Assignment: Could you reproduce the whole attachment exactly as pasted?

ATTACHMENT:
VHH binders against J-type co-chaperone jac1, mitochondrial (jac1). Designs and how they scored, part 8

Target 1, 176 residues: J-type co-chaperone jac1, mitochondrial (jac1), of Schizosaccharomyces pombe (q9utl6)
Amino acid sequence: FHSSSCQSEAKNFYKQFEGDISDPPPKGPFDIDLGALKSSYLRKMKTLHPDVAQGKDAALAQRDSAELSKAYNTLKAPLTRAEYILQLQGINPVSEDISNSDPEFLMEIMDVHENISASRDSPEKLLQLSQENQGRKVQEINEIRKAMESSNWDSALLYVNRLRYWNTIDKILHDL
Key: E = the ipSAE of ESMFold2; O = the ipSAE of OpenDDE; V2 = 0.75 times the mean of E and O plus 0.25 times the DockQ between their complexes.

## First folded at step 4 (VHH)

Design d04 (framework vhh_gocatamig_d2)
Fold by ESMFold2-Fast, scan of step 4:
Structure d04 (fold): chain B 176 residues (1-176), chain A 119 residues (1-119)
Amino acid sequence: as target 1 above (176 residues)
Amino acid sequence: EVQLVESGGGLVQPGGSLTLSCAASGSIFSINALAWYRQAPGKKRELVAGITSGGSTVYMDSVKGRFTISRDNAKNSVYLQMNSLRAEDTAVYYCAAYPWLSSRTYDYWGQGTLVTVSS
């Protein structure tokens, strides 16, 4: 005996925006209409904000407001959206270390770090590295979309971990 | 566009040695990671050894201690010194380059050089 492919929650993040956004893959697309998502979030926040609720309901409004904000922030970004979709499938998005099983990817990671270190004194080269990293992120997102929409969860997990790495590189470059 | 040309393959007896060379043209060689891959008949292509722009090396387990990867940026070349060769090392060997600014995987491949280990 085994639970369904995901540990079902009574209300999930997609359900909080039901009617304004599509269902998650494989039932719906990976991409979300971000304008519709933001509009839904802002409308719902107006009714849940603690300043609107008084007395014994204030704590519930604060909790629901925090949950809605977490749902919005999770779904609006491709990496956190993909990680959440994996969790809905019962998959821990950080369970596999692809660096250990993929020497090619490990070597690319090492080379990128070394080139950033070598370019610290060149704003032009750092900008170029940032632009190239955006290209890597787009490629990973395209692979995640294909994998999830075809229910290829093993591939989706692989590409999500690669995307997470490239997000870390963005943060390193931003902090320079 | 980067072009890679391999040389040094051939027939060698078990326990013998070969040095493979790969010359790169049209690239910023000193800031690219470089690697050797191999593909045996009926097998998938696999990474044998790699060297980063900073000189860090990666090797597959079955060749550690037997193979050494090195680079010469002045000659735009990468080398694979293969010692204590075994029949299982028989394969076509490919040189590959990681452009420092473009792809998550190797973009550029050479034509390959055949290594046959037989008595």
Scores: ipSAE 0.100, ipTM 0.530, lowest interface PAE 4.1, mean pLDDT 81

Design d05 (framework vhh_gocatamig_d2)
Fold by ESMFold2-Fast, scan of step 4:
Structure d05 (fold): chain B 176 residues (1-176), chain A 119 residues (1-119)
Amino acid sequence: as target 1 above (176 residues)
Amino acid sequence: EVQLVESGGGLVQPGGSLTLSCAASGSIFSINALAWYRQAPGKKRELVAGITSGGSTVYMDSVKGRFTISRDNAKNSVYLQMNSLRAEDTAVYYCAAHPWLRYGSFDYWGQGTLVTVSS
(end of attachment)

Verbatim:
VHH binders against J-type co-chaperone jac1, mitochondrial (jac1). Designs and how they scored, part 8

Target 1, 176 residues: J-type co-chaperone jac1, mitochondrial (jac1), of Schizosaccharomyces pombe (q9utl6)
Amino acid sequence: FHSSSCQSEAKNFYKQFEGDISDPPPKGPFDIDLGALKSSYLRKMKTLHPDVAQGKDAALAQRDSAELSKAYNTLKAPLTRAEYILQLQGINPVSEDISNSDPEFLMEIMDVHENISASRDSPEKLLQLSQENQGRKVQEINEIRKAMESSNWDSALLYVNRLRYWNTIDKILHDL
Key: E = the ipSAE of ESMFold2; O = the ipSAE of OpenDDE; V2 = 0.75 times the mean of E and O plus 0.25 times the DockQ between their complexes.

## First folded at step 4 (VHH)

Design d04 (framework vhh_gocatamig_d2)
Fold by ESMFold2-Fast, scan of step 4:
Structure d04 (fold): chain B 176 residues (1-176), chain A 119 residues (1-119)
Amino acid sequence: as target 1 above (176 residues)
Amino acid sequence: EVQLVESGGGLVQPGGSLTLSCAASGSIFSINALAWYRQAPGKKRELVAGITSGGSTVYMDSVKGRFTISRDNAKNSVYLQMNSLRAEDTAVYYCAAYPWLSSRTYDYWGQGTLVTVSS
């Protein structure tokens, strides 16, 4: 005996925006209409904000407001959206270390770090590295979309971990 | 566009040695990671050894201690010194380059050089 492919929650993040956004893959697309998502979030926040609720309901409004904000922030970004979709499938998005099983990817990671270190004194080269990293992120997102929409969860997990790495590189470059 | 040309393959007896060379043209060689891959008949292509722009090396387990990867940026070349060769090392060997600014995987491949280990 085994639970369904995901540990079902009574209300999930997609359900909080039901009617304004599509269902998650494989039932719906990976991409979300971000304008519709933001509009839904802002409308719902107006009714849940603690300043609107008084007395014994204030704590519930604060909790629901925090949950809605977490749902919005999770779904609006491709990496956190993909990680959440994996969790809905019962998959821990950080369970596999692809660096250990993929020497090619490990070597690319090492080379990128070394080139950033070598370019610290060149704003032009750092900008170029940032632009190239955006290209890597787009490629990973395209692979995640294909994998999830075809229910290829093993591939989706692989590409999500690669995307997470490239997000870390963005943060390193931003902090320079 | 980067072009890679391999040389040094051939027939060698078990326990013998070969040095493979790969010359790169049209690239910023000193800031690219470089690697050797191999593909045996009926097998998938696999990474044998790699060297980063900073000189860090990666090797597959079955060749550690037997193979050494090195680079010469002045000659735009990468080398694979293969010692204590075994029949299982028989394969076509490919040189590959990681452009420092473009792809998550190797973009550029050479034509390959055949290594046959037989008595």
Scores: ipSAE 0.100, ipTM 0.530, lowest interface PAE 4.1, mean pLDDT 81

Design d05 (framework vhh_gocatamig_d2)
Fold by ESMFold2-Fast, scan of step 4:
Structure d05 (fold): chain B 176 residues (1-176), chain A 119 residues (1-119)
Amino acid sequence: as target 1 above (176 residues)
Amino acid sequence: EVQLVESGGGLVQPGGSLTLSCAASGSIFSINALAWYRQAPGKKRELVAGITSGGSTVYMDSVKGRFTISRDNAKNSVYLQMNSLRAEDTAVYYCAAHPWLRYGSFDYWGQGTLVTVSS